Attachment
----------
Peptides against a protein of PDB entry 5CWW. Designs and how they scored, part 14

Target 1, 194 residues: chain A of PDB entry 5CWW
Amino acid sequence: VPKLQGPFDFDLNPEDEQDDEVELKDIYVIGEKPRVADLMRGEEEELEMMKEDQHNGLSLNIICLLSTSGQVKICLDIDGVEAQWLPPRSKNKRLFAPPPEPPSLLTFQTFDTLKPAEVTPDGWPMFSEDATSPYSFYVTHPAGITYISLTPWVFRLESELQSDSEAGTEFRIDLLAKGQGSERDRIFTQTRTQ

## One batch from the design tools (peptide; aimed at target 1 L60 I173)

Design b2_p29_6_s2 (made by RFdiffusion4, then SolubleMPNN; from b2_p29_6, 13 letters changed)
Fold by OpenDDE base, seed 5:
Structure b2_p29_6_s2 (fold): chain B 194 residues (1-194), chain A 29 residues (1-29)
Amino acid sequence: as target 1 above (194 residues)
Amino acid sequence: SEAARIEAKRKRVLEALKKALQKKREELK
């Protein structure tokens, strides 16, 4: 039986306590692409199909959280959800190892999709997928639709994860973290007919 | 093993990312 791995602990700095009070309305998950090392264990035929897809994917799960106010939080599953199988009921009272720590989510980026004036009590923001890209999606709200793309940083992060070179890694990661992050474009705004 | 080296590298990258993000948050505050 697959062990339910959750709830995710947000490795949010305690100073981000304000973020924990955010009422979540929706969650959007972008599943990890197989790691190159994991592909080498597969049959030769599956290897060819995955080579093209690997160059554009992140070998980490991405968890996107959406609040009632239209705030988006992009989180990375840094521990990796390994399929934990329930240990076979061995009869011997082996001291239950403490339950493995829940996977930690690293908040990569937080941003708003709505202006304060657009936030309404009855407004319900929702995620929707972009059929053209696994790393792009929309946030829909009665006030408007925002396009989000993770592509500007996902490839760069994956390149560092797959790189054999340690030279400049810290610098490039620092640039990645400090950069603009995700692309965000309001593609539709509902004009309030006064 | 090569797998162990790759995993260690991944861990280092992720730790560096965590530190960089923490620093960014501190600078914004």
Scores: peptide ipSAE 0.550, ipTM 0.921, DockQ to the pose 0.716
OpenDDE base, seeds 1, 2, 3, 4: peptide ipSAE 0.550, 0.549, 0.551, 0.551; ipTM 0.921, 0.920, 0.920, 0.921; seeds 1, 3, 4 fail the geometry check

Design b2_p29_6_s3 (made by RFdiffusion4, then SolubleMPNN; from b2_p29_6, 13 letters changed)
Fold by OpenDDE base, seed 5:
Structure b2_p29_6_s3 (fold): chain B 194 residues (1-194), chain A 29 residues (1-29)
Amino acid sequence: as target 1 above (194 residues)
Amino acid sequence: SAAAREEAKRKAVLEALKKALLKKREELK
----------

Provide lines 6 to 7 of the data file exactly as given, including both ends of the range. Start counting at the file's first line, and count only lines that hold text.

Fold by OpenDDE base, seed 5:
Structure b2_p29_6_s2 (fold): chain B 194 residues (1-194), chain A 29 residues (1-29)